Now, imagine a world in which every resident feels empowered and can play an active role in their neighborhood. Imagine if everyone trusted and felt taken care of by their local government. --SeeClickFix.com, “How It Works”
Casual Organization One way the internet has become a significant force in our lives is by allowing unaffiliated volunteers to organize around projects without paying for traditional structures of management. Detailed in a book called Here Comes Everybody by internet theorist and NYU professor Clay Shirky, this ability to “casually organize” has manifested itself a myriad of ways.
Some have been quirky—such as the infamous flash mob of frozen pedestrians in New York City's Grand Central Terminal—but Connecticut startup SeeClickFix is attempting to parlay this organizational ability into a comprehensive tool to connect constituents more closely with the governments that are responsible for them.
Crowdsourcing Government SeeClickFix is a web application that allows users to highlight issues they want to see resolved in their communities. These highlighted issues can then be:
- Rallied around and commented on by other neighbors
- Responded to by governments
- Monitored by media outlets
In this way, SeeClickFix ties all three members of a functioning democracy into a conversational ecosystem. Issues range from relatively harmless, with issue #69395 complaining about a “bad dog food smell” in Oklahoma City, to more concerning ones seuch as a “deathtrap” intersection in Wilmington, North Carolina, as highlighted by issue #69092.
SeeClickFix is at the vanguard of a movement known as Government 2.0, whose general goals are to increase transparency, accountability and efficiency of the government by increasing G2C (interaction between a government and its citizens) on digital mediums. One thoughtful aspect of SeeClickFix's design is their choice to keep the term “community” undefined, thereby allowing hyper customization for anybody in the ecosystem.
That way, the “neighborhood” that I have set up to be alerted about could be as small as the East Village in New York, or as large as the entire New England area. One could even potentially create a completely new virtual neighborhood comprising of the area around my grandparents' house in New Delhi, and Northridge, CA where my parents live—allowing me to stay on top of civic issues that affect the people I love the most.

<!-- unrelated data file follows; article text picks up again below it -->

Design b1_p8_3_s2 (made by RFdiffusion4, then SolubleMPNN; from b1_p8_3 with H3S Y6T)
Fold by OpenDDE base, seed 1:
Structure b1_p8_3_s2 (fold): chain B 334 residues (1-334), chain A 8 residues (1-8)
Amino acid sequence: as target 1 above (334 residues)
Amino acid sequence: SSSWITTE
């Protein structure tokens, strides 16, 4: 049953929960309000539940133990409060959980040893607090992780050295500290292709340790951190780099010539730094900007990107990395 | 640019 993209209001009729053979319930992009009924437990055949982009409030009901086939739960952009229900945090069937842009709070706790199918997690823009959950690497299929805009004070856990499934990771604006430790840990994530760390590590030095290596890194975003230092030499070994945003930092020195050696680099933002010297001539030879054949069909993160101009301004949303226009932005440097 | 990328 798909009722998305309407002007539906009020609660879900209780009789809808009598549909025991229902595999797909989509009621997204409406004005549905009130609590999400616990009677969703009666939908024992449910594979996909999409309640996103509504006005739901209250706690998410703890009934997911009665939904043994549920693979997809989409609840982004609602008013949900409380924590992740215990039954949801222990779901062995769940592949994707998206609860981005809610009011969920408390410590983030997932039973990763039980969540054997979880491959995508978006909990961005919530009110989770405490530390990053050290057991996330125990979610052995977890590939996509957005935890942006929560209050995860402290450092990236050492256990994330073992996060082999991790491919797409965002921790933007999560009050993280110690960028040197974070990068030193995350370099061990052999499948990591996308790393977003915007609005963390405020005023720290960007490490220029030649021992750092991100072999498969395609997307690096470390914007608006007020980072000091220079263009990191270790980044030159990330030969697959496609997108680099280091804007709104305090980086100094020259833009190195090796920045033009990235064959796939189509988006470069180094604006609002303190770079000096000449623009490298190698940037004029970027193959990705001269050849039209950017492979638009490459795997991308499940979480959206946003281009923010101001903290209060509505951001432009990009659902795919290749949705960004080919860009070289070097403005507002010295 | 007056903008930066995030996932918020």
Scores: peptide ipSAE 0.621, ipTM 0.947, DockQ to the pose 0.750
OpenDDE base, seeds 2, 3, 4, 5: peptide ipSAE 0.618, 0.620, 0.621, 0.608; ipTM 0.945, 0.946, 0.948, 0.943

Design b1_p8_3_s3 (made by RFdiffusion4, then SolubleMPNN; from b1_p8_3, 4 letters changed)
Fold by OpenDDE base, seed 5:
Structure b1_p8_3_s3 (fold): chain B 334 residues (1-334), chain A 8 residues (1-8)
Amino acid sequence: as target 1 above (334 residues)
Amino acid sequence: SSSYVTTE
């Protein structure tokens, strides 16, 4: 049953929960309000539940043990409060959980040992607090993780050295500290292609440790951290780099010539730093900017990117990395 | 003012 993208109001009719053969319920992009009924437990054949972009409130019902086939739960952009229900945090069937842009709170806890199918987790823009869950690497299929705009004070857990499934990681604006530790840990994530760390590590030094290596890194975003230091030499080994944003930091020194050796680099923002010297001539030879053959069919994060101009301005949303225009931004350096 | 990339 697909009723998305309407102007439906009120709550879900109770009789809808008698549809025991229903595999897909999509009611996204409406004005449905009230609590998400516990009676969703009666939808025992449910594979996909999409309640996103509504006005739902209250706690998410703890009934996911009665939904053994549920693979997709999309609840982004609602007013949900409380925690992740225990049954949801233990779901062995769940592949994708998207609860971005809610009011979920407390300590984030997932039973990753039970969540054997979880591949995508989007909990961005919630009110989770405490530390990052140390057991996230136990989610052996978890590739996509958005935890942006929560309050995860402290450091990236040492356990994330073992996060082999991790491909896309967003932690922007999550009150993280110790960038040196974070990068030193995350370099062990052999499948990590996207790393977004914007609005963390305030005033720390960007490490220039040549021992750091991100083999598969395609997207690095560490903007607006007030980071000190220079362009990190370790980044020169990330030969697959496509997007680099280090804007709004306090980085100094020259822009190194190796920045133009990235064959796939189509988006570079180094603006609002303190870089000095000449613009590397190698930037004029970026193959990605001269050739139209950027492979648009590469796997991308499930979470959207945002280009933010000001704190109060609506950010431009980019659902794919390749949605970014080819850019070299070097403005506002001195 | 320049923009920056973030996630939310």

Here Comes Everybody With good design, an intuitive process, and even a point system to encourage civic activity amongst users, SeeClickFix has the potential to become a de facto rallying point for community issues of any size. That being said, like most internet applications, SeeClickFix will not be relevant unless it is adopted by a critical mass of users.
The more people like you and me who are willing to take action in our communities by reporting new issues and supporting existing ones, the more coverage media outlets will give SeeClickFix issues, and the more pressure will be put on governing bodies to engage in dialogue and take action.
So far the progress looks encouraging—communities all across the US are participating in this system and taking civic improvement into their own hands. However, I did notice several issues just within my own neighborhood that had been closed unsuccessfully due to a lack of progress. If SeeClickFix grows as planned, the next time you veer to avoid a dangerously large pothole anywhere in the world, the solution could be just a click away.
This article was written by me for publication on care2.com